My style is definitely realist, but I do like to push that a little bit, and I really don’t like photorealism. I’d say my work is pretty strong. My approach is completely old school traditional painting technique. First a coloured ground, then a tonal underpainting, followed by layers of opaques and transparent glazes, so they’re certainly not quick to produce. But the technique is crucial to me to get the surface looking how I want it. I like a fair bit of austerity too, simplicity over busyness. I always work from life, using natural light.

Where do you find inspiration?

I find inspiration all over the place. It might be colour, or particular things. I have many more ideas than the time to execute them …

What artists do you admire and draw influence from?

I admire so many artists! The Renaissance painters Velasquez, Carravaggio, Rembrandt, Titian, Georgione, and Artemesia Gentileschi, for their astonishing skill. Manet for his creamy paint. Egon Schiele and David Hockney for their beautiful drawings of their intimate lives. Same for Frida Khalo, and Kathe Kollowitz. I really love Barbara Hanrahan too. And Od Nerdrum for his post apocalyptic visions, so incredibly painted. And all of the early Lucien Freuds …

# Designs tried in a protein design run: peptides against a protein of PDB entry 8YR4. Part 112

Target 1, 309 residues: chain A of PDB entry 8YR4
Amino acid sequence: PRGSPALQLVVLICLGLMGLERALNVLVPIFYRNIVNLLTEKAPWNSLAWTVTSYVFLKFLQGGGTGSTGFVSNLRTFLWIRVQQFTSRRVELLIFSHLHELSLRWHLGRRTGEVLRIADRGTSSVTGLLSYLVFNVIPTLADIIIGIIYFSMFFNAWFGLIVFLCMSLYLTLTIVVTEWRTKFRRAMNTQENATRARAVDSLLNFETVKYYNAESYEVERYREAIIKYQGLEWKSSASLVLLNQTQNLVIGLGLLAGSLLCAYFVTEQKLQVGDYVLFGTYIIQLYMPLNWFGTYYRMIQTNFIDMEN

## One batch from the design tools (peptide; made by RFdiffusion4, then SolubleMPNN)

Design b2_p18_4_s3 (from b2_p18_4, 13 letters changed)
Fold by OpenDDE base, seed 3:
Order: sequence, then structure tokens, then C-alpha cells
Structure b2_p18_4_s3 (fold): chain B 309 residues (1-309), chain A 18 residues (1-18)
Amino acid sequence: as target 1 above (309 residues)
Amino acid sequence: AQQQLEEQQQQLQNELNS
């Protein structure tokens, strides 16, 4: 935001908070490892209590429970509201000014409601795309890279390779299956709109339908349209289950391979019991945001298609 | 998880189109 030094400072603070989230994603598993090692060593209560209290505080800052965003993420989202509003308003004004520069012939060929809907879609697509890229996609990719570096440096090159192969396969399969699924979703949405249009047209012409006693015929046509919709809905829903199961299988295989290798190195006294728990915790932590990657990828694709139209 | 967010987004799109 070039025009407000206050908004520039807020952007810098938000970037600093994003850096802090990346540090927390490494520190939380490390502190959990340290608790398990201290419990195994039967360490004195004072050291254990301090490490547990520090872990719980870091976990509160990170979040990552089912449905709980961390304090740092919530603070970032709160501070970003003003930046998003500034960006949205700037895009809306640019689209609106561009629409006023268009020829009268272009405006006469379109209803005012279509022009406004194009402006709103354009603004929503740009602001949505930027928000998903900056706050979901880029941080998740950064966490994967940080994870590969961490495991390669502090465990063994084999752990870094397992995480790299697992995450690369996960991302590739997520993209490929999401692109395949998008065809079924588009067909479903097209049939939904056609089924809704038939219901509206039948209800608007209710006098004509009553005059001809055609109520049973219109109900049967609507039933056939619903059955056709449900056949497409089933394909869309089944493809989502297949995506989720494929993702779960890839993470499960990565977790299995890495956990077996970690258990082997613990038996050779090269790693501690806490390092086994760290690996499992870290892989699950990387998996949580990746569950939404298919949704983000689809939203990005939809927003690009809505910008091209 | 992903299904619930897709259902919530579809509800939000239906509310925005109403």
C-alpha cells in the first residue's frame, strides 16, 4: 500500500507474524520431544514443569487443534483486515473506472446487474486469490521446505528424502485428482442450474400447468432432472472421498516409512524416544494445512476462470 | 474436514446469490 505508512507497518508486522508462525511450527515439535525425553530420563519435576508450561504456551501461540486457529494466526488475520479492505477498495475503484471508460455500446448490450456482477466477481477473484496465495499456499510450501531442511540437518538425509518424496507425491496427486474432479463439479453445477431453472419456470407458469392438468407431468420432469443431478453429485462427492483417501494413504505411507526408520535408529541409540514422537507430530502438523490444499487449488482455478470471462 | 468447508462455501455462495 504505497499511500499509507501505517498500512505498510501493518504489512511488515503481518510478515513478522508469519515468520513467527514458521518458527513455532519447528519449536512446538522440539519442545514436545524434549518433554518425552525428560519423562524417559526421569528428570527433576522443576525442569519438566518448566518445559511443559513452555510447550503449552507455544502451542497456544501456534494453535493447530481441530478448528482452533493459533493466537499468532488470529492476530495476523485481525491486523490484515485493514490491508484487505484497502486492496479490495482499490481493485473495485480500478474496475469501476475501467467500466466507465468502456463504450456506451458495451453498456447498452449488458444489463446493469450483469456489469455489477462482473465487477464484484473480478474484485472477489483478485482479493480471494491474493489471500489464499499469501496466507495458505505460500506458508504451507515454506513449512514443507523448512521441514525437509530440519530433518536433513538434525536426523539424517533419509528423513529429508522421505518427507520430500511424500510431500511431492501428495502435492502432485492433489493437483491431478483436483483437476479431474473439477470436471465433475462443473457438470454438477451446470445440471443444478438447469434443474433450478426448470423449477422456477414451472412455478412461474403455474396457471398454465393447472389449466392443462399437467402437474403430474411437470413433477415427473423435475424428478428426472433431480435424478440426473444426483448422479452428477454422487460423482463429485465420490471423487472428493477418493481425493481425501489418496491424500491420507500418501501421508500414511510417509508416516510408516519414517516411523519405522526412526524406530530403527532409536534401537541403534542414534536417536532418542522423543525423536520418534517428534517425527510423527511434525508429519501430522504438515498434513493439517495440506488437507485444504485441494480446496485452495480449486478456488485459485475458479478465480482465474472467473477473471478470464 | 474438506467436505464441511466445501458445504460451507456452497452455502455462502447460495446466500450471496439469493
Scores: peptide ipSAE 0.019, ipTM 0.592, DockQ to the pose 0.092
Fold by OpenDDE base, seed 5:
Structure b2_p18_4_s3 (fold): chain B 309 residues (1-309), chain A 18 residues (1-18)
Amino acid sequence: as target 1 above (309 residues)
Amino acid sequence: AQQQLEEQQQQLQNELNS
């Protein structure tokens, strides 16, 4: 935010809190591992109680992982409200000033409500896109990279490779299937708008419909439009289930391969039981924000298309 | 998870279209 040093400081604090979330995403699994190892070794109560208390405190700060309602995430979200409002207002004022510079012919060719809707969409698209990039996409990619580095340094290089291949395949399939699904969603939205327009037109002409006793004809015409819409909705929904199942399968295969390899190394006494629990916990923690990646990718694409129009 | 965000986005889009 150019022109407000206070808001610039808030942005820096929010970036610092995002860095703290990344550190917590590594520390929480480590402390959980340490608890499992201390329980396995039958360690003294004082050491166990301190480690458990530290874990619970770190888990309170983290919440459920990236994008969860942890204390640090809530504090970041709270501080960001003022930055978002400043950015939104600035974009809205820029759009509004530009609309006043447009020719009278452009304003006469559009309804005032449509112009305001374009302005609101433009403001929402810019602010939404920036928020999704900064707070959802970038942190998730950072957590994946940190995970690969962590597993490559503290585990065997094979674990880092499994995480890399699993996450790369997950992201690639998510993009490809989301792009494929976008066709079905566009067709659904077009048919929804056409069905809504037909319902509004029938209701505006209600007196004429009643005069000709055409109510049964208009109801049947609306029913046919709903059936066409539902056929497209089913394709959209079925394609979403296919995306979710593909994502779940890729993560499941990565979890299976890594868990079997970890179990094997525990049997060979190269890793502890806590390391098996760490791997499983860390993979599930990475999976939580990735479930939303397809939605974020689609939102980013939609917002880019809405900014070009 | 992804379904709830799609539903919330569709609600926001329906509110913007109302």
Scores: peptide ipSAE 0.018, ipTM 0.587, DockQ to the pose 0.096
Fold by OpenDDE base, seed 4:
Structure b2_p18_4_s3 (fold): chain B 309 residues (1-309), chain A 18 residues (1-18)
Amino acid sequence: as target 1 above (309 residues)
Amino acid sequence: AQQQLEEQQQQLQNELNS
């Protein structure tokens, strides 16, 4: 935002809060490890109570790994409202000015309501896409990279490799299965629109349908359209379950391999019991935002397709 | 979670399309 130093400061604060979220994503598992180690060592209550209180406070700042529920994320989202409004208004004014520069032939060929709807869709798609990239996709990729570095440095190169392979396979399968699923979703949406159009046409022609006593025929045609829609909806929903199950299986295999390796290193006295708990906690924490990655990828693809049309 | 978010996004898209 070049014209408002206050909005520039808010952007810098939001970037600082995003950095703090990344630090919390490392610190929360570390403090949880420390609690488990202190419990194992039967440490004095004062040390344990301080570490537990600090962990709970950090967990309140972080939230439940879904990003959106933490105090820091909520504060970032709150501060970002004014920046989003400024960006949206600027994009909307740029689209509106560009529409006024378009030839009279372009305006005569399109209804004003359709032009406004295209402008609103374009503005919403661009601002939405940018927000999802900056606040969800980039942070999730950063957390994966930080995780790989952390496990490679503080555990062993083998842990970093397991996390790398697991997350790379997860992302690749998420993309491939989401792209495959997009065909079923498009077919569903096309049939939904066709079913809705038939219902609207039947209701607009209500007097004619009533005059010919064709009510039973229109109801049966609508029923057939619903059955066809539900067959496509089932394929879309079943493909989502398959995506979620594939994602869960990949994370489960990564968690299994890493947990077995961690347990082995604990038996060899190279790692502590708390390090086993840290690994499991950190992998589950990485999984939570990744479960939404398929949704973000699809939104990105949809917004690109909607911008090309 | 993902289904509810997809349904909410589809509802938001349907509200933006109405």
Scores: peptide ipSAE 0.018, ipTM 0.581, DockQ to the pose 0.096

If you could live anywhere in the world to experience a specific period of art, which would you choose and why?

If I could live anywhere, it would be in the studio of Titian, in Venice, in the Renaissance. All roads lead back to Titian. The master!

What advice would you give to someone who is considering taking up art either as a profession or a hobby?

I would advise someone interested in art as a career to keep going. That it is a really long and wonderful road. That where you are at with it at twenty will be vastly different to when you’re fifty. That the art world is fickle, so you need to do it for yourself and not seek adulation. There are many times of struggle, of blocks and frustration, but there is also soaring joy to be had. Of personal fulfilment and development. Of a deep sense of purpose. I would say work regularly and be disciplined. But don’t be in it for the money!

What are some of the favourite works you have created?

My favourite work is always the one I’m currently working on! But there are some others. My parents’ wedding dinner set, painted after they died. A hammer which I found at the markets. Leather suitcases I inherited. Things left behind.

What are your plans for the future?

My plans for the future are to keep painting as long as I can. To see my boy grow up. To have a voice and fight for what I believe in. To love well and be loved in return. And to grow flowers.

Where can people find out more about you and your art?

I have a Facebook page which has images from the last exhibition. Next year I’m planning a show for the Bellingen Brewery, and one for First Avenue.

I have been hung in the EMSLA still life competition in Coffs every year. I’m currently in the middle of doing a painting for that.

I also teach and mentor other artists, both in a class situation, and privately. I currently teach oil painting classes.

Thanks Elisa.